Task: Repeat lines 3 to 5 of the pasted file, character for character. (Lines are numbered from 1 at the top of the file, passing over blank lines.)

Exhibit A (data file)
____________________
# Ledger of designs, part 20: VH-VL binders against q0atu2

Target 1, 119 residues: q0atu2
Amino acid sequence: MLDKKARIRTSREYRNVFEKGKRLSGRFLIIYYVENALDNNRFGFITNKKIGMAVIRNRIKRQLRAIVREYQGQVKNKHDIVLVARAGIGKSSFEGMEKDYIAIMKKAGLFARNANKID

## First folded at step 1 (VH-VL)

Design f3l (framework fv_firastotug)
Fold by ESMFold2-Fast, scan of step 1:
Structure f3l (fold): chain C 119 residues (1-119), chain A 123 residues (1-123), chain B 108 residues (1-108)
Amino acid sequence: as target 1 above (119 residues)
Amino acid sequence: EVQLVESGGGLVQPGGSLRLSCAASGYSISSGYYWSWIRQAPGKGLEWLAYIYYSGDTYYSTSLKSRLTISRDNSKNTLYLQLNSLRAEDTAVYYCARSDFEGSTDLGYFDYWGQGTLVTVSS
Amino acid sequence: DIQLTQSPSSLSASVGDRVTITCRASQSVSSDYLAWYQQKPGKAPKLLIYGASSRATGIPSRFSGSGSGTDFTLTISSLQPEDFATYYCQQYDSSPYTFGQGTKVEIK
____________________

Amino acid sequence: MLDKKARIRTSREYRNVFEKGKRLSGRFLIIYYVENALDNNRFGFITNKKIGMAVIRNRIKRQLRAIVREYQGQVKNKHDIVLVARAGIGKSSFEGMEKDYIAIMKKAGLFARNANKID

## First folded at step 1 (VH-VL)

Design f3l (framework fv_firastotug)